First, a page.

The EU allocates quotas for a wide range of Vietnamese agricultural products
Rice, garlic, poultry eggs, etc. and some other agricultural products will be allocated quotas by the EU in accordance with commitments in the Free Trade Agreement between Vietnam and the European Union - EU.
Under the agreement of Vietnam-EU Free Trade Agreement (EVFTA), import quotas for some agricultural products of Vietnam are as follows: for rice, the EC provide an annual quota of 80,000 tons, including 20,000 tons of unmilled rice, 30,000 tons of milled rice and 30,000 tons of fragrant rice.
The above rice quotas are divided into stages in the year. Specifically, quota for unmilled rice from January 1 to March 31 is 10,000 tons; from April 1 to June 30 is 5,000 tons; From July 1 to September 30 is 5,000 tons.
For fragrant rice, the quota from January 1 to March 31 is 15,000 tons; from April 1 to June 30 is 7,500 tons and from 1 July to September 30 is 7,500 tons.
In addition to rice, the EC also allocates quotas for a number of agricultural products such as poultry eggs with quota from August 1 to December 31 of 208,334 tons and a yearly quota of 500 tons; with garlic, the quota from August 1 to the end of the year is 167,668 tons and the annual quota is 400 tons, etc.
These quotas are expected to help increase Vietnam's agricultural presence in the EU market. For example, previously, Vietnam's exported rice to the EU was subject to a tax of up to 45%. There are even some EU countries that impose import duties on Vietnamese rice up to 100% or higher. This tariff makes it difficult for Vietnamese rice to compete with similar products from Cambodia. However, when EVFTA comes into effect, the export tax of rice to the EU will decrease and gradually approach to 0%, creating conditions for Vietnamese rice to increase its competitiveness when exporting to this market.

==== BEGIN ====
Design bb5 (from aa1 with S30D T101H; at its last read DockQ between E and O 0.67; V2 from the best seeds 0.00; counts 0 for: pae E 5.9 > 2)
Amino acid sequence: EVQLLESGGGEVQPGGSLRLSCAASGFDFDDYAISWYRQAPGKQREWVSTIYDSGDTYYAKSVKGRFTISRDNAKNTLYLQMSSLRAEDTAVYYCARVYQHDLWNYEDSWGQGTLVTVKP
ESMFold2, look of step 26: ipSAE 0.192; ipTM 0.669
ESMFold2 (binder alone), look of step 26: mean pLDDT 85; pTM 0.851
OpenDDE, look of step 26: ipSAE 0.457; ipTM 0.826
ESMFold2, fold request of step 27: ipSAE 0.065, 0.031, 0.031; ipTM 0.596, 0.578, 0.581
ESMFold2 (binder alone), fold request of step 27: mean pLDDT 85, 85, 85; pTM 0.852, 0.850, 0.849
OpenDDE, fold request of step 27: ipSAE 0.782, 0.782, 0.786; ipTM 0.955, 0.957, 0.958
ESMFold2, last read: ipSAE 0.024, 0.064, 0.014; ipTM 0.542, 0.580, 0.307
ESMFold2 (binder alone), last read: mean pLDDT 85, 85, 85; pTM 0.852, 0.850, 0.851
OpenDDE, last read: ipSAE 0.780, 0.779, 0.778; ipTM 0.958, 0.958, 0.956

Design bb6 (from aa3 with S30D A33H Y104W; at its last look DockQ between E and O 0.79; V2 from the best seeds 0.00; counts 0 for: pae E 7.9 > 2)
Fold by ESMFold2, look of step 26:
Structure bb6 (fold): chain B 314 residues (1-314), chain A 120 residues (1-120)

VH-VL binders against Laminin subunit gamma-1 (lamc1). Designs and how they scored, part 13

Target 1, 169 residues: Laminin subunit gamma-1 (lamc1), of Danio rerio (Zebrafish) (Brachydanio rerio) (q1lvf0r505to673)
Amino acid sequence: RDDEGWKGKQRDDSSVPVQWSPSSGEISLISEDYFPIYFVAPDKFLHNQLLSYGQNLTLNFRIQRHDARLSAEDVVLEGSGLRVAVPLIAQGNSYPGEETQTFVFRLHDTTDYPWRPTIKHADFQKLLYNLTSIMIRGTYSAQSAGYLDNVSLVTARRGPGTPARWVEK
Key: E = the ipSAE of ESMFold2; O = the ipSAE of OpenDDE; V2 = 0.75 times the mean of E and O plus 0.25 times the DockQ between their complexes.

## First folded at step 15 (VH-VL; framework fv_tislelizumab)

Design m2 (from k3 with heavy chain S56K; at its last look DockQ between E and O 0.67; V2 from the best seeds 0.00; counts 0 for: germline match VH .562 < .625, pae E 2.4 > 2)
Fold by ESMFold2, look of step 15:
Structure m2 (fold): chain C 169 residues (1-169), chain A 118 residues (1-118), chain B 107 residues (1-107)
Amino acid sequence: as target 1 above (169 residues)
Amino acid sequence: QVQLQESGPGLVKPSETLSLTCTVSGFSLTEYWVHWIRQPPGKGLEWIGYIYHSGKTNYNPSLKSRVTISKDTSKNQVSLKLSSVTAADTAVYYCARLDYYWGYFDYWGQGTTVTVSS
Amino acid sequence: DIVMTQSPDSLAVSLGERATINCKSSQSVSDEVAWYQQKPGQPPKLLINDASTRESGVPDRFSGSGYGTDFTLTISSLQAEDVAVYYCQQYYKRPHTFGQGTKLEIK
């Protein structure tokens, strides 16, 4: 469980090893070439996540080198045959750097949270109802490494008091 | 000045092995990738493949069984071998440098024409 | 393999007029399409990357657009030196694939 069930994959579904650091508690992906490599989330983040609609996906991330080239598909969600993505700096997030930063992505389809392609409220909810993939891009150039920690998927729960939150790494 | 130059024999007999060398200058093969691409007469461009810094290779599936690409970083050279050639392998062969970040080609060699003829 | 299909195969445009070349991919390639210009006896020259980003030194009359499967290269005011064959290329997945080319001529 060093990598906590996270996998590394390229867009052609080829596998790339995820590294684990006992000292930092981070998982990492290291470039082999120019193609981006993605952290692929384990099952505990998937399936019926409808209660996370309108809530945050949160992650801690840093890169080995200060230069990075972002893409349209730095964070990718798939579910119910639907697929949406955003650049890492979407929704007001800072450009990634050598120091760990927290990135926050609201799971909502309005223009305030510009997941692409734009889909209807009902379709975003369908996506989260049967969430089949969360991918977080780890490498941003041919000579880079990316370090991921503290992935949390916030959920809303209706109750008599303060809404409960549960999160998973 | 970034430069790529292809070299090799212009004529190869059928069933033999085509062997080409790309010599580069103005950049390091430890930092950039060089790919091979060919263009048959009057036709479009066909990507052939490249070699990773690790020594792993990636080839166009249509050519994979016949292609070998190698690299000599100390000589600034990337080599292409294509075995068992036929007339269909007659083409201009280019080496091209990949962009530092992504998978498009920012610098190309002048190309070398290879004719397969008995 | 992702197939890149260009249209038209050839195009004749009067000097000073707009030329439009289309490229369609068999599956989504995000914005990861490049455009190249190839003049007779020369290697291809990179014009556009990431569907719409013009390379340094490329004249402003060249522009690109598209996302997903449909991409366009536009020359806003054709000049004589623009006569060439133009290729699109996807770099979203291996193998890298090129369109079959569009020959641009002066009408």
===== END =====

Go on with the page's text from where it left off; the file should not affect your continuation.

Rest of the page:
Although the export turnover is not high, the EU is still a potential market of Vietnamese rice. The reason is that this market requires very high standards and if penetrated successfully, Vietnamese rice will have a solid "springboard" to enter many other markets. When the tax for Vietnamese rice is reduced, the price will decrease, competitiveness will certainly increase. Similarly, agricultural products are expected to increase its presence in this market.
Nguyen Cam Trang, Deputy Director of the Import-Export Department (Ministry of Industry and Trade), said that the market has opened, but the problem is that whether domestic enterprises can meet very strict standards of this market or not. The EU is one of the markets with the highest quality and technical requirements in the world. In particular, with agricultural and fishery products, the EU not only requires strict standards for food safety, chemical residues, but also focuses on environmental factors and sustainable development. This is what businesses need to keep in mind.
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